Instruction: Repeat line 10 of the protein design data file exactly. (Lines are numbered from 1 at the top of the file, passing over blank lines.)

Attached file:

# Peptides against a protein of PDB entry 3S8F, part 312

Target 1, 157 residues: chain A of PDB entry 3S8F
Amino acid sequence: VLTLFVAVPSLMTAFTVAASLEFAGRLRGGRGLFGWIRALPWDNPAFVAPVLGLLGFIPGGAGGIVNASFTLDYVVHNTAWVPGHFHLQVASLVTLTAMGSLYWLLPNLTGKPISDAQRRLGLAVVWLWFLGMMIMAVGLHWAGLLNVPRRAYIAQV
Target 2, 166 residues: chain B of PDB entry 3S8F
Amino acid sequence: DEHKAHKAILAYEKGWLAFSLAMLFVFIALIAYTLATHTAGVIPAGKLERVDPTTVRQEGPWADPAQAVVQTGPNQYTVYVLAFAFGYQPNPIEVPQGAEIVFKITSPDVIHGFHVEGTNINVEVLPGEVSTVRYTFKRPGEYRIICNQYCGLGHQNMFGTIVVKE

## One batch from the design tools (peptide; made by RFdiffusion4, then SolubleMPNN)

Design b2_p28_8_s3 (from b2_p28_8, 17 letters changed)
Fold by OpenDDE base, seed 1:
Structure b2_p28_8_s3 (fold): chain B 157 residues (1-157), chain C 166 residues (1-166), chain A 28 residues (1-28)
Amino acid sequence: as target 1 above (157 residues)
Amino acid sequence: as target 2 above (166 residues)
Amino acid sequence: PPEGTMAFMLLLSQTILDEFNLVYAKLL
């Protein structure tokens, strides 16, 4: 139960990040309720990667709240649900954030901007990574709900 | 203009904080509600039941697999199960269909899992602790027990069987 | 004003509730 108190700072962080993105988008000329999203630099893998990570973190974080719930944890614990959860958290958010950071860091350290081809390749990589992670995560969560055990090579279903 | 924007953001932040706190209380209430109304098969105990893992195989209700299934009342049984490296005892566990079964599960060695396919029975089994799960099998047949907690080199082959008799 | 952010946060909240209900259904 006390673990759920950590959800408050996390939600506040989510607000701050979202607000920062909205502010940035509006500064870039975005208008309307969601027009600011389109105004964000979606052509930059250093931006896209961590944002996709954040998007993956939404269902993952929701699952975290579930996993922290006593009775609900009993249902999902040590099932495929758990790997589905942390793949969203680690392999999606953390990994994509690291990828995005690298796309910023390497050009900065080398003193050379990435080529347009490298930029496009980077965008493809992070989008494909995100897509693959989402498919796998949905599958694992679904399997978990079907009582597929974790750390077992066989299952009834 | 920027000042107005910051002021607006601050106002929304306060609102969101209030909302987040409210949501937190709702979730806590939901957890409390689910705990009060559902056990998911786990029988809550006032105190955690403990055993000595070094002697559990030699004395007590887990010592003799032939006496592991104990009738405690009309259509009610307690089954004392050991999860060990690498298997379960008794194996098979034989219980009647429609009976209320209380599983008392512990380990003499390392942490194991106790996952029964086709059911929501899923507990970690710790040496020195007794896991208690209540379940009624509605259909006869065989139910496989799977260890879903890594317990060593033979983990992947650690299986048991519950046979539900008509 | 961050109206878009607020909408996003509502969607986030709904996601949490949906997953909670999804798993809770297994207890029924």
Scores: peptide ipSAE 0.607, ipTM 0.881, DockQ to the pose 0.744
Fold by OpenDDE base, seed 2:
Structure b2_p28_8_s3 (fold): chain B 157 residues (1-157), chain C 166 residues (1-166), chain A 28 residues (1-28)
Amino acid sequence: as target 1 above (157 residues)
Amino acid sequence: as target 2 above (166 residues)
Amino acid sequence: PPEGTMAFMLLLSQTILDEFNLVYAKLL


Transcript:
Amino acid sequence: as target 1 above (157 residues)